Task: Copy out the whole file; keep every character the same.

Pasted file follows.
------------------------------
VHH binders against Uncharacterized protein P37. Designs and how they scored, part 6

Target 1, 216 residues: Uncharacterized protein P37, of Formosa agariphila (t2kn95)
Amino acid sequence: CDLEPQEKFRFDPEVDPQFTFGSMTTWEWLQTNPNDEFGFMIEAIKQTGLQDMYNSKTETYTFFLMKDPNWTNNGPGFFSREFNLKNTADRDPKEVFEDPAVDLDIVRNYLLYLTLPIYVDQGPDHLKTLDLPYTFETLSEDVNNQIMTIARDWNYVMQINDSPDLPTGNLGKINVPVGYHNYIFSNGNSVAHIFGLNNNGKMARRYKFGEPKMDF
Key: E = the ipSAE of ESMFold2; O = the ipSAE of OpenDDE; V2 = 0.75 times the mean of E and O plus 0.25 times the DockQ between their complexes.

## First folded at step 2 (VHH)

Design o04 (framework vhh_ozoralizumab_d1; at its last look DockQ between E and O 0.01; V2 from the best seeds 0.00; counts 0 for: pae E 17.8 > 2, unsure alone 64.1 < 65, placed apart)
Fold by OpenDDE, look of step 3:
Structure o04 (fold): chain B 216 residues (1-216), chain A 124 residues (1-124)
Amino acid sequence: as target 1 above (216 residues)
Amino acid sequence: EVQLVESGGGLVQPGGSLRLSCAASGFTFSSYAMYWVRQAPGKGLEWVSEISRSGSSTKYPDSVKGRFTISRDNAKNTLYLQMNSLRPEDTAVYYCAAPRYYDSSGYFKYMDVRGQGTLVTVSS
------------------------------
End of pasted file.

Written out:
VHH binders against Uncharacterized protein P37. Designs and how they scored, part 6

Target 1, 216 residues: Uncharacterized protein P37, of Formosa agariphila (t2kn95)
Amino acid sequence: CDLEPQEKFRFDPEVDPQFTFGSMTTWEWLQTNPNDEFGFMIEAIKQTGLQDMYNSKTETYTFFLMKDPNWTNNGPGFFSREFNLKNTADRDPKEVFEDPAVDLDIVRNYLLYLTLPIYVDQGPDHLKTLDLPYTFETLSEDVNNQIMTIARDWNYVMQINDSPDLPTGNLGKINVPVGYHNYIFSNGNSVAHIFGLNNNGKMARRYKFGEPKMDF
Key: E = the ipSAE of ESMFold2; O = the ipSAE of OpenDDE; V2 = 0.75 times the mean of E and O plus 0.25 times the DockQ between their complexes.

## First folded at step 2 (VHH)

Design o04 (framework vhh_ozoralizumab_d1; at its last look DockQ between E and O 0.01; V2 from the best seeds 0.00; counts 0 for: pae E 17.8 > 2, unsure alone 64.1 < 65, placed apart)
Fold by OpenDDE, look of step 3:
Structure o04 (fold): chain B 216 residues (1-216), chain A 124 residues (1-124)
Amino acid sequence: as target 1 above (216 residues)
Amino acid sequence: EVQLVESGGGLVQPGGSLRLSCAASGFTFSSYAMYWVRQAPGKGLEWVSEISRSGSSTKYPDSVKGRFTISRDNAKNTLYLQMNSLRPEDTAVYYCAAPRYYDSSGYFKYMDVRGQGTLVTVSS